Boris Smus

interaction engineering

Links for October 2022

  • What if Russia Uses Nuclear Weapons in Ukraine (The Atlantic) — What to do about a Russian tactical nuclear attack on Ukraine led to two very different responses from two groups tasked with this morbid scenario; a stark reminder about the contingency of history.
  • Russia Wants to Lock Ukraine Back in the Soviet Cellar (Time) — Pomerantsev describes a flourishing civil society in Ukraine, which comes at a time of great fear, evocatively describing the primal feeling of being alive triggered in the face of existential risk, looking upward, "like some medieval villager, the sky seems full of portents, danger, hope and symbols".
  • Why Deception Is Probably the Single Most Important Leadership Skill (Fortune) — Argues that deception, not candor is a key quality in leadership because of reinforcing feedback loops: convincingly displaying confidence can attract the support that makes the confident posture become true, and similarly, projecting high expectations of employees leads to them performing better.
  • Why No Roman Industrial Revolution (Bret Devereaux) — Bret argues that the Industrial Revolution could have only happened in Britain in the late 18th century because of a very specific set of contingent events: the centuries-long arms race for the best cannon led to pressure-resistant cylinders, which enabled nascent piston steam engines; steam power found a killer app: pumping water out of coal mines, and it happened to be easy to run steam engines on coal, leading to a virtuous cycle of efficiency improvements until finally the steam engine was good enough for use in textile production, which through serendipity was also centered in Great Britain.
  • Possibility Space (Gordon Brander) — "You don’t need to be creative. The creative breakthrough already exists out there in the space of possibility. It’s just waiting to be discovered."
  • Why Practice Judaism? (Misha Saul) — Misha writes vocatively about aspiring to connect with thousands of years of communal observance by leaning on religious rituals (na'aseh v'nishma). Like the commitment of marriage, religion is a covenant to fall back on when life becomes too complex and tumultuous.
  • Model Metropolis (Logic Magazine) — Kevin describes how Jay W. Forrester's complex modeling influenced the creator of Sim City to build a game that promulgates similar biases to its players, but more generally explores the limits to modeling, and the built-in assumptions that models carry in them. While itself flawed, this article is a healthy reminder that a model is just a map, and possibly a faulty one.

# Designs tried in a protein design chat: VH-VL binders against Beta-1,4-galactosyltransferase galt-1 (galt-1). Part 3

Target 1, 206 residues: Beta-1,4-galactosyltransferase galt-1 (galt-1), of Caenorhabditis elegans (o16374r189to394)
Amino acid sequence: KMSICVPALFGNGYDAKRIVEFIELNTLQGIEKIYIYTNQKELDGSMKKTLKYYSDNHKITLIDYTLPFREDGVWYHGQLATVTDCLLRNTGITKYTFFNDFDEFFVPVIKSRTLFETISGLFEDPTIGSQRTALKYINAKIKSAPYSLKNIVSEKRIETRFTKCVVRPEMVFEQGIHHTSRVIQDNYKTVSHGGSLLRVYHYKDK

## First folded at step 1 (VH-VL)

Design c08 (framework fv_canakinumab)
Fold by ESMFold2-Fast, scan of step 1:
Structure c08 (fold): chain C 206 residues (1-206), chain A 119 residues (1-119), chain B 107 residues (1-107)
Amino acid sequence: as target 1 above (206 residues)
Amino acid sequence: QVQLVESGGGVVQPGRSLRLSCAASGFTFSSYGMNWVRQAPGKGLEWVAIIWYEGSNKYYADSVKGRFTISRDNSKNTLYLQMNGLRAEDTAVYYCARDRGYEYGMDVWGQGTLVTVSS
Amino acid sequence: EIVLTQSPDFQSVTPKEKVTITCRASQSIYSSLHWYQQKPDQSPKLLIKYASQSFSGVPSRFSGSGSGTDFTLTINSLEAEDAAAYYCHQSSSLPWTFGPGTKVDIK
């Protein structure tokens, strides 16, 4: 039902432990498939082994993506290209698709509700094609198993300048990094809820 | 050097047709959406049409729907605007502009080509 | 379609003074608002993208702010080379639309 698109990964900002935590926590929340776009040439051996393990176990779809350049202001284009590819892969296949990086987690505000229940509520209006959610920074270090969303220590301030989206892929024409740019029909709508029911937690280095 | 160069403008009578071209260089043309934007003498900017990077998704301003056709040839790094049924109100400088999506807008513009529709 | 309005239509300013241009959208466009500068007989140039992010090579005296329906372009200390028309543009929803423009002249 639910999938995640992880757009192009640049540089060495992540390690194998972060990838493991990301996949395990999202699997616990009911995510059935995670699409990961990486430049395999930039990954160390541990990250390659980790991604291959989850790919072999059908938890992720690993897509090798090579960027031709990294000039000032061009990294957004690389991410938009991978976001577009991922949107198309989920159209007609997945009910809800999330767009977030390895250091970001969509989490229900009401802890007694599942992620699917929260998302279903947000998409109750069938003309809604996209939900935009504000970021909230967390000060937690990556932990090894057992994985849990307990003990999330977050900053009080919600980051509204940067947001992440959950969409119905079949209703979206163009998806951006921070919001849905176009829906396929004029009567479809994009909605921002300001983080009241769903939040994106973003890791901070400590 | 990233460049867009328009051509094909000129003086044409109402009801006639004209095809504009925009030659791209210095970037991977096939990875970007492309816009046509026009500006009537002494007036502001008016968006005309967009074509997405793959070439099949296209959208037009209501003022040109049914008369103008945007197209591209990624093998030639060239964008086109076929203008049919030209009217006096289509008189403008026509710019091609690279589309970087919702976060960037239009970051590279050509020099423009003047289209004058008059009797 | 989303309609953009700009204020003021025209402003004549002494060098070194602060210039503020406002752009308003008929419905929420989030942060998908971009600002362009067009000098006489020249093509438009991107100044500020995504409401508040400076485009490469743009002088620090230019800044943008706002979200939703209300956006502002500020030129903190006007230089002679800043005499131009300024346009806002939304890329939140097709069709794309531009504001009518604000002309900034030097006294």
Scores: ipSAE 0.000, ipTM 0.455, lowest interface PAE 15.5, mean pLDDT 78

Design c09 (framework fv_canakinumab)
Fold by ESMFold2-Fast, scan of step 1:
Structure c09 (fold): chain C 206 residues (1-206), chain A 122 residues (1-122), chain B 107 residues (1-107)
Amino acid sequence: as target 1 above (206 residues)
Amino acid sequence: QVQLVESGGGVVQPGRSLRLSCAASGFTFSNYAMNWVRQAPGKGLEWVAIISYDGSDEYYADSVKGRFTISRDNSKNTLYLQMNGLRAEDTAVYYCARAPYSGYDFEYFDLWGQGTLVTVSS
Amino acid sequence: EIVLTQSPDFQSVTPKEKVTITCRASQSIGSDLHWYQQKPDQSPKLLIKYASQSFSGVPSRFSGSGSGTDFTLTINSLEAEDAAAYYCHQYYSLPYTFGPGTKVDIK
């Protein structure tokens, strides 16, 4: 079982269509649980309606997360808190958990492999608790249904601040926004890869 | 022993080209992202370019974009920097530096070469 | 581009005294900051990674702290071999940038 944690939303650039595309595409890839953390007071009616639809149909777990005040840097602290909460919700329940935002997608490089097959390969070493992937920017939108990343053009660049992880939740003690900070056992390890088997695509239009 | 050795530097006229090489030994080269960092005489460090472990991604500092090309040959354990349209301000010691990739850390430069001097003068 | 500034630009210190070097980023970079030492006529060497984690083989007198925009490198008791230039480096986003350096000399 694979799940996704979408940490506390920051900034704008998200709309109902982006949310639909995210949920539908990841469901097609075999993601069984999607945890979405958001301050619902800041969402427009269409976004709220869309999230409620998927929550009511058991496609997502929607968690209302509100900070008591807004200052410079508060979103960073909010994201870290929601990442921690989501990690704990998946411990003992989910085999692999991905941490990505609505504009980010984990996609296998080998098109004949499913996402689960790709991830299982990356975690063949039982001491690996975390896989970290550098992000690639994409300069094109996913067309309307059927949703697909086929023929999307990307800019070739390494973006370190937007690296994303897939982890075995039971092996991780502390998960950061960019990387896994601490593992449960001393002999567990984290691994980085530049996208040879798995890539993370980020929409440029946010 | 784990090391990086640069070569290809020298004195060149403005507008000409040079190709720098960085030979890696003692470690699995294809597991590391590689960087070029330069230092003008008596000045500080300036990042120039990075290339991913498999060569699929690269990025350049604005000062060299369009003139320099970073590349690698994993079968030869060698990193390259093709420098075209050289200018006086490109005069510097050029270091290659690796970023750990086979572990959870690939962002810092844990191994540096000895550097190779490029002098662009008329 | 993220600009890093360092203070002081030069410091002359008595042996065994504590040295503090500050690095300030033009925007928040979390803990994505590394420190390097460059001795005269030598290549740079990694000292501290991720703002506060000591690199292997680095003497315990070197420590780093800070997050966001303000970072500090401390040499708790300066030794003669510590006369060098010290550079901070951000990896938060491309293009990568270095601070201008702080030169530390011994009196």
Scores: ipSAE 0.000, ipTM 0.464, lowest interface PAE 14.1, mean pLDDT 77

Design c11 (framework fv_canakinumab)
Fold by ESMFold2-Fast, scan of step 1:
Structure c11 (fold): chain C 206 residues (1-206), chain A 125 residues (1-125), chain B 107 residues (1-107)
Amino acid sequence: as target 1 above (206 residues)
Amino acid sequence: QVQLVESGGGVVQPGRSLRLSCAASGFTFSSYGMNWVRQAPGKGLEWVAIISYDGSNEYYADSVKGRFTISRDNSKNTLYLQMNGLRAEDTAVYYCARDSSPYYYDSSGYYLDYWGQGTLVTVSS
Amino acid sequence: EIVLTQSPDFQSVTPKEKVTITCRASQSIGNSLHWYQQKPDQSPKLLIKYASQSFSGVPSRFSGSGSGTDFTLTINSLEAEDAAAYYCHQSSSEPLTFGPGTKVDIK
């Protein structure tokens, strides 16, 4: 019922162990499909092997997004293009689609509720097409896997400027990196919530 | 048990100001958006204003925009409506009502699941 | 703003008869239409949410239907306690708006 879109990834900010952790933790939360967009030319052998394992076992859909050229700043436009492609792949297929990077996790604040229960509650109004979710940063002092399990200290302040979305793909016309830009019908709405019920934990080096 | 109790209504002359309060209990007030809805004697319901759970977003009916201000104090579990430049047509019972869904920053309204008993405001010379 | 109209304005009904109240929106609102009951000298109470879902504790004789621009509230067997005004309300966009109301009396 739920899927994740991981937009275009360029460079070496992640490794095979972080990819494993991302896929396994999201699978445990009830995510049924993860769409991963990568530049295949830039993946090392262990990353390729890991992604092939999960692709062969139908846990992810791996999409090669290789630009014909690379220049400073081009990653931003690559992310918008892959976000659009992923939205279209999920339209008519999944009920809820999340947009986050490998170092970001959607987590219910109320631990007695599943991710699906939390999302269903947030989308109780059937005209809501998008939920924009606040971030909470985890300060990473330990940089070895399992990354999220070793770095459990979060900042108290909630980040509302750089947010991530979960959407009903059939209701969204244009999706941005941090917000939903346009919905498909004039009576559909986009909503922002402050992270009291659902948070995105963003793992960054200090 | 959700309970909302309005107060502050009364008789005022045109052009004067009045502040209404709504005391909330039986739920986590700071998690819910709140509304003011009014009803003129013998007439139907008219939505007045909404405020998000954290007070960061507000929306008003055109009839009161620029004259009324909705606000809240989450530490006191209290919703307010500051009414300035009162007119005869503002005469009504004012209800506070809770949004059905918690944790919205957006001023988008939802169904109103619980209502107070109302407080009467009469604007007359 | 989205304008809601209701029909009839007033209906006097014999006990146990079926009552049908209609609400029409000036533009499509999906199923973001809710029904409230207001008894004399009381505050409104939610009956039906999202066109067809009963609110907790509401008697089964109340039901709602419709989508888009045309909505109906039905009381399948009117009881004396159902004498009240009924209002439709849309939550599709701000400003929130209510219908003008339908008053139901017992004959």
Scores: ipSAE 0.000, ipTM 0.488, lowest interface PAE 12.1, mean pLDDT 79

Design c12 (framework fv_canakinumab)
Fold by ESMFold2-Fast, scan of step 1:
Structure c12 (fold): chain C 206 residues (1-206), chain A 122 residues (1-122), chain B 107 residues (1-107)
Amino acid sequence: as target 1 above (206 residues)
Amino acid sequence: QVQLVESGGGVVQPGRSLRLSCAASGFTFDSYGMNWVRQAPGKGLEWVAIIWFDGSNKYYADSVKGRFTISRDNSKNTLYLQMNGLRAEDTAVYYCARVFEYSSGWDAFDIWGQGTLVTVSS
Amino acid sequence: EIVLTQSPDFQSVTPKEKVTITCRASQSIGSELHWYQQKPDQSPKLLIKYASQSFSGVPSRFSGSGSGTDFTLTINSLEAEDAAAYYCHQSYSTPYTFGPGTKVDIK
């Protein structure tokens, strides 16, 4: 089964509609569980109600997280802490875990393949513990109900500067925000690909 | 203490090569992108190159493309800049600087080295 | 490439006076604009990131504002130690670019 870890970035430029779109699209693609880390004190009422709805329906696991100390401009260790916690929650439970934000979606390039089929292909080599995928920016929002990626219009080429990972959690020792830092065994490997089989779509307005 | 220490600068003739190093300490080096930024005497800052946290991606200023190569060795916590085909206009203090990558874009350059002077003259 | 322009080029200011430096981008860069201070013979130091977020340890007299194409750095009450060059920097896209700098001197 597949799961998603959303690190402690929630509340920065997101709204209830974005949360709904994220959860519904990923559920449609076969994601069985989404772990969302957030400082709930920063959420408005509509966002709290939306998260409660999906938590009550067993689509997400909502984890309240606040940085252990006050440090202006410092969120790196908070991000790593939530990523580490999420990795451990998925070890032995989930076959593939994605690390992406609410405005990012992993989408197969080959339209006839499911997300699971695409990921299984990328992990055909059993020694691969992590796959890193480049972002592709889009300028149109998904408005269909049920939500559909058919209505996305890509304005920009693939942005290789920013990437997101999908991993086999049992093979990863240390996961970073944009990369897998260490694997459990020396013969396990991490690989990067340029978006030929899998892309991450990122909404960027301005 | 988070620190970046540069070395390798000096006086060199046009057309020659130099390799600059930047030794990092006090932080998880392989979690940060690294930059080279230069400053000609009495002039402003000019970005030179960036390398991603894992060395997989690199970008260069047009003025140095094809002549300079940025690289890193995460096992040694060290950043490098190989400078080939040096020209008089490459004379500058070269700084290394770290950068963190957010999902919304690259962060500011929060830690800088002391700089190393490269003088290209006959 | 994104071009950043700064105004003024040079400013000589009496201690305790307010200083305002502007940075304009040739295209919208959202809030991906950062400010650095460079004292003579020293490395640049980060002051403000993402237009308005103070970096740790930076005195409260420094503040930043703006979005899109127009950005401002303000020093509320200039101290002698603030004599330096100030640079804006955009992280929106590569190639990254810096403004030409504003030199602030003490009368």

• Simulation Games Might Be What The World Needs Now (Dan Grover) — Simulated models of reality, argues Dan, aren't useful because they provide a perfect map of the territory, but because they can facilitate a grounded, concrete conversation without the "scaffolding of narrative". Almost always, they reinforce that the world is always more complicated than it looks.
  • They Are Stealing Russia: Hyper-Capitalism Wrecked a Nation (Adam Curtis) — Curtis' BBC documentary takes the viewer into unique footage of late USSR and early modern Russian life, showing the chaos, rampant corruption and trauma which three decades ago sowed the seeds for Russia's current path.
  • Xi Jinping's Party Is Just Getting Started (BBC) — Wingfield-Hayes chronicles Xi Jinping's contingent rise to consolidated power in China, from his fight against corruption under Hu Jintao, to a purge of the old party and its replacement with "Yes" men, to an inculcation of his ideas in everyday Chinese life. Strong echoes of Mao, Stalin, and Putin.
  • Scintillation Points (Venkatesh Rao) — Rao suggests that sceniuses (scenii?) form around preferred topics that he calls Scintillation points (after Schelling points), which serve as nebulous attractors for the group to make steady progress on clarifying, but also provide social validation for each individual that their exploration is worthwhile.
  • John Boyd’s Roll Call: Do You Want to Be Someone or Do Something (Art of Manliness) — John Boyd's life story is an example of a man who chose to do something meaningful with the time given him instead of taking the comfortable path of being a well liked careerist, chasing accolades and ranks.